Oscar-winning actress Lupita Nyong'o has joined the cast of "Star Wars: Episode VII."
Nyong'o had long been rumored for a part in the J.J. Abrams film, but she was left off the initial "Star Wars" cast roster when it was revealed by Lucasfilm and Disney in April.
In addition to Nyong'o, "Game of Thrones" star Gwendoline Christie was added to the new film in an unspecified role.
"I could not be more excited about Lupita and Gwendoline joining the cast of 'Episode VII,'" Lucasfilm president Kathleen Kennedy said in a statement. "It's thrilling to see this extraordinarily talented ensemble taking shape."
The two actresses join John Boyega, Daisy Ridley, Adam Driver, Oscar Isaac, Andy Serkis, Domhnall Gleeson, Max von Sydow and original trilogy stars Harrison Ford, Mark Hamill and Carrie Fisher in the "Star Wars" sequel.
After Disney and Lucasfilm announced the lineup of "Star Wars" actors on April 30, much was made of the fact that only two actresses -- Ridley and Fisher -- were included.
"[T]here’s nothing in the world of 'Star Wars' that explicitly says that women don't have as much agency as men, or that there isn't a vast array of skin colors within the humanoid population zigzagging across space," wrote VanityFair.com critic Richard Lawson about the "Star Wars" cast. "So why so stringently follow the terrible rules of our own culture, where minorities and women are systematically marginalized in favor of white male hero after white male hero? 'Star Wars' is pure fantasy, and yet a lot of this initial casting seems to follow our dullest and most frustrating terrestrial tendencies."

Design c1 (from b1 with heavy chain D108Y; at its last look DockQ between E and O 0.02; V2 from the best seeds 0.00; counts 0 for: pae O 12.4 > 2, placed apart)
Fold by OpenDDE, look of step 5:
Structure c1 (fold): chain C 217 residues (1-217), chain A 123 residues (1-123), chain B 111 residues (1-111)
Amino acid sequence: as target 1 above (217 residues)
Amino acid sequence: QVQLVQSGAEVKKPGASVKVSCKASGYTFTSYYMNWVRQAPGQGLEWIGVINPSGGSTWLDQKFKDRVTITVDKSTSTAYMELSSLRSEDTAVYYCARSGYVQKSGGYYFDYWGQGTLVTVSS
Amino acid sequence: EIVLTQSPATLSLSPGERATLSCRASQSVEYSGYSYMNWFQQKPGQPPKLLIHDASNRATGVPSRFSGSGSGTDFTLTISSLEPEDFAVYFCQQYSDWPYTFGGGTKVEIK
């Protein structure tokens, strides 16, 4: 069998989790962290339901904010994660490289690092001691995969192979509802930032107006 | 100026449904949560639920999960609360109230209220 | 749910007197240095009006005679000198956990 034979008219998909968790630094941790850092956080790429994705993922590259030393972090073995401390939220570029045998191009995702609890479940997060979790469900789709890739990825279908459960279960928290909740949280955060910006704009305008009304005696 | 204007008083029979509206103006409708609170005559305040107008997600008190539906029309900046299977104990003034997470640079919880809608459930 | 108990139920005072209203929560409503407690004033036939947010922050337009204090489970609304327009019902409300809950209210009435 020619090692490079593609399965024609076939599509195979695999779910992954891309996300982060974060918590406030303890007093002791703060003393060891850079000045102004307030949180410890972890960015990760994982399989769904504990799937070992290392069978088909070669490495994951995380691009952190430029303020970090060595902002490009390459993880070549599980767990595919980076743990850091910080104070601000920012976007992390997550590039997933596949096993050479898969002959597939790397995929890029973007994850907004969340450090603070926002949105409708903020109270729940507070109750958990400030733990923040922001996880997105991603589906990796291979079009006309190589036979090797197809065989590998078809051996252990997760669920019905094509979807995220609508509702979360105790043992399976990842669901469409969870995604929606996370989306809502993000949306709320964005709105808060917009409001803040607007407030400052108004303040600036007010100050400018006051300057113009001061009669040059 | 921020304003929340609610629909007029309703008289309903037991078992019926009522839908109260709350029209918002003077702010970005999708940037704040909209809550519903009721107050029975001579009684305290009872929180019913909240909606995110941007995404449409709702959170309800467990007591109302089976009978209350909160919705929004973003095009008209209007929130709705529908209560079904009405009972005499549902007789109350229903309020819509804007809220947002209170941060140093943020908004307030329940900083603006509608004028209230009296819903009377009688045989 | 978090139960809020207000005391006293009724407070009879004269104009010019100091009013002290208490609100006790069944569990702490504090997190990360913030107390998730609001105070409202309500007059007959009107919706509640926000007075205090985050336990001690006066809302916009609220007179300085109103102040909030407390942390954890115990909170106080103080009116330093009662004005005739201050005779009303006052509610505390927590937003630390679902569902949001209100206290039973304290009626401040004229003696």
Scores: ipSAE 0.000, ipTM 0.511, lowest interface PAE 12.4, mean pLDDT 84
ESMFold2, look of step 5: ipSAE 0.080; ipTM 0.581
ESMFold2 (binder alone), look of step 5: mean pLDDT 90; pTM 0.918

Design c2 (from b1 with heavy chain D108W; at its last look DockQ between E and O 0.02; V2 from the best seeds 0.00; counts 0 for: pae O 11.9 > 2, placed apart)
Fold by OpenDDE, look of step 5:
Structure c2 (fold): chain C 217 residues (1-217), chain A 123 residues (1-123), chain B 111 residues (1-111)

It's expected that Nyong'o will play a lead role in "Episode VII," possibly alongside Boyega and Ridley, a newcomer. According to Entertainment Weekly, Ford also has a significant role to play in the "Star Wars" sequel.
Nyong'o won an Oscar this year for her role in "12 Years A Slave." Before being cast in "Star Wars: Episode VII," she was attached to a voice role in Jon Favreau's "Jungle Book." That film, like "Star Wars," will be released by Disney.
ALSO ON HUFFPOST:
Stay plugged in with the stories on black life and culture that matter. Learn more